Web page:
The industry is in the midst of a shift to a wellness-focused model of care, with an eye on preventing illness rather than treating it.

And the role the built environment plays in the process and the value that designers can bring to the table shouldn’t be overlooked, discussed Tracey Coker, vice president of clinical and support services at Piedmont Fayette Hospital, and Kevin Harney, senior healthcare designer at Earl Swensson Associates Inc., during their session Sunday at the 2014 Healthcare Design Conference in San Diego.

“We’re there to help bridge that gap between the functional aspects and operational aspects,” Harney said.

“Designing for Patient Wellness: Point/Counterpoint” offered the pair’s unique perspectives in guiding how facilities should be planned and designed to support wellness initiatives, something that’s become imperative in the current healthcare landscape.

And while the unknowns of healthcare reform stalled projects for years, now that there’s more clarity in terms of what shape the future of care should take, Coker said he’s seeing hospitals in his Atlanta region quickly launching expansion projects. “The ‘wait and see’ part is over,” he said. “It’s time to respond.”

Part of that response is to create spaces that keep patients well, and for a number of reasons.

To start, there are the challenges of doing business in a new world of lowering reimbursements and other payer shortfalls. To help offset the effects, Coker said providers must reduce the cost of care, requiring buildings that help reduce healthcare-associated infections and readmissions, for example.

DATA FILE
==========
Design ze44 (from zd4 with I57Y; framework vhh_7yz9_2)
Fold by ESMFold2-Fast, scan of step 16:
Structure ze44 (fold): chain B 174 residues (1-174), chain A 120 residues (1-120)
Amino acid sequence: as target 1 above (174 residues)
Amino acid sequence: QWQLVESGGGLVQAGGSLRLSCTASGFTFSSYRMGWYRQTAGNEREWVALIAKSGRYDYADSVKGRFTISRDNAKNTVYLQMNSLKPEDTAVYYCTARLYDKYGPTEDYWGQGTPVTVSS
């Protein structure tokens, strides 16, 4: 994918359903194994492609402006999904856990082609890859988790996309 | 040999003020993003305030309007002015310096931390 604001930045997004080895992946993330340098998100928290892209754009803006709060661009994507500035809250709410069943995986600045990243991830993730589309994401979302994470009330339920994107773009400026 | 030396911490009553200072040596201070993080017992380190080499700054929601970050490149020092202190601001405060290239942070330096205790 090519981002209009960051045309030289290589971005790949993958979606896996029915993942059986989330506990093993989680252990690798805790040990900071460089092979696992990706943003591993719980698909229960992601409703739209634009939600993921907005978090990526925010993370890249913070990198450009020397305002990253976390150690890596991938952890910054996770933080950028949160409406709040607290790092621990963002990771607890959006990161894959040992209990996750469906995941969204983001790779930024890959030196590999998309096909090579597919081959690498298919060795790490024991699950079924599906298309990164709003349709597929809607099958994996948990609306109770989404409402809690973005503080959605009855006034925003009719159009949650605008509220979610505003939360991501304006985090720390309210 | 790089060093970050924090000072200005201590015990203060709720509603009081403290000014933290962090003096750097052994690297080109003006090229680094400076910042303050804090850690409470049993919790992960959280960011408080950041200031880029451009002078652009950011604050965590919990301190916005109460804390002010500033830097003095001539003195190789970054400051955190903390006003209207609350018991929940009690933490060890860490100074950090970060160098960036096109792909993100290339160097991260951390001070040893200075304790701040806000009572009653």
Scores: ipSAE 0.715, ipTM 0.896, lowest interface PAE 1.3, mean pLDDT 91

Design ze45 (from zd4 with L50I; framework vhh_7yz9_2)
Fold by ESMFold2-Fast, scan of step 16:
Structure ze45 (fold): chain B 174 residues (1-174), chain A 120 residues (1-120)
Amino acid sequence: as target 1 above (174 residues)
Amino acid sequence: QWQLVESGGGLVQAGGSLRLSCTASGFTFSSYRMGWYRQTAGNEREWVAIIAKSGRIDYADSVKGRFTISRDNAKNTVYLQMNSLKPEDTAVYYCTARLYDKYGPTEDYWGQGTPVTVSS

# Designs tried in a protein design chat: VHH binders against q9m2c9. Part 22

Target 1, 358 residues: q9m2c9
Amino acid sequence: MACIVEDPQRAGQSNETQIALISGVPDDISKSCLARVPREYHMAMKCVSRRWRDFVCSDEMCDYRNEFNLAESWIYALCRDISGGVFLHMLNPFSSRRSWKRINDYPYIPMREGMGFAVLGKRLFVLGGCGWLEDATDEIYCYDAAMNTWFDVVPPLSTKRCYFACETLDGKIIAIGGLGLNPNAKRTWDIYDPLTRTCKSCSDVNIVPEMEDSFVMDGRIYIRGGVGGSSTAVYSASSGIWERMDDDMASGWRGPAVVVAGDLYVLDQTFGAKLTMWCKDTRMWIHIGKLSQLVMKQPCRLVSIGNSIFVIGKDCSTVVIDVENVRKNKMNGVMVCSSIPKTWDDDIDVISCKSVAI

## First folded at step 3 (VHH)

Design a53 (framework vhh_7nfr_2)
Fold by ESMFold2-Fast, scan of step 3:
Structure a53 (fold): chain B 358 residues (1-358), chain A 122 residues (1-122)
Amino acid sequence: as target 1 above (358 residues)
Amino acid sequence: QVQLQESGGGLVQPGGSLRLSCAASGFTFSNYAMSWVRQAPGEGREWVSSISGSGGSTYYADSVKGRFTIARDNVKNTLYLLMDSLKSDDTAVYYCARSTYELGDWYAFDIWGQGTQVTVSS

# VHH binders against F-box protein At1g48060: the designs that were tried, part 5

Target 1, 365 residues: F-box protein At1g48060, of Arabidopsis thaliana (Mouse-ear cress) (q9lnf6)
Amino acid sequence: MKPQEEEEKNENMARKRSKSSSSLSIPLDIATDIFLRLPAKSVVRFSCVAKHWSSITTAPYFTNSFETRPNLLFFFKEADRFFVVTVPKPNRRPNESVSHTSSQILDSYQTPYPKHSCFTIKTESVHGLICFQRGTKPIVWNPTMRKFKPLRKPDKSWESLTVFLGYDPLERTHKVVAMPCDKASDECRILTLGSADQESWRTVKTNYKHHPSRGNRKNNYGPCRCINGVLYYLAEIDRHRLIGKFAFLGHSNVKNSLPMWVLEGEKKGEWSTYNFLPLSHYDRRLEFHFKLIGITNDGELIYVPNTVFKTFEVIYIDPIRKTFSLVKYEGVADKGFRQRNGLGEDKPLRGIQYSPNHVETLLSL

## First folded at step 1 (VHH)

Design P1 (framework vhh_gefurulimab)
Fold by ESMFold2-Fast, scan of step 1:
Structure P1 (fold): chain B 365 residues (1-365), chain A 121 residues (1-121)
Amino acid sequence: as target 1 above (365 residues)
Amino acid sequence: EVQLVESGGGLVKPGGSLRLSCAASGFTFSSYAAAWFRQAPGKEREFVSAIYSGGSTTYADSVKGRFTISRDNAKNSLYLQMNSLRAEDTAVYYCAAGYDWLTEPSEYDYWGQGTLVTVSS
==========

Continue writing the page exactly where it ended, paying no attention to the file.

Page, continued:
Care models also focus on prevention to reduce costs, keeping patients well rather than treating illness. This approach requires a number of initiatives, including convenient and easy access to care, physician integration as well as integration of care offerings within communities. Many wellness-oriented campuses feature retail, ambulatory, and hospital components.

But to find the right solution, Harney said it’s important for designers to step back and listen to clients and then design. “We need to identify and understand all the needs and expectations of owners,” he said. That dialogue, he added, should include solutions steeped in evidence-based design and proven best practices.

And when it comes to posing possible solutions, Coker said owners can be constrained by limitations inherent to the business of healthcare, whereas architects have more freedom to explore outside-the-box concepts. “I’d rather tell an architect to go ahead and if it gets too big, we’ll reel you back in,” he said.

So what are some concepts that might be considered? Here are a few design elements the speakers suggested be considered when designing for patient wellness:

  • Healthy building materials: Use products that are easy to maintain, are environmentally friendly, and don’t include toxins and carcinogens.
  • Smart circulation: Include a central building spine that can easily be the backbone of future expansions, with separate public, patient, and service flows.
  • Patient experience: Think about safety in transfers, bedside technology, and room standardization as well as positive distractions and elements like daylight. Infuse art into spaces where possible and integrate natural forms and materials while also providing spaces for social interaction.
  • Family space: Provide areas for family inside patient rooms and outside, with healing gardens available, too.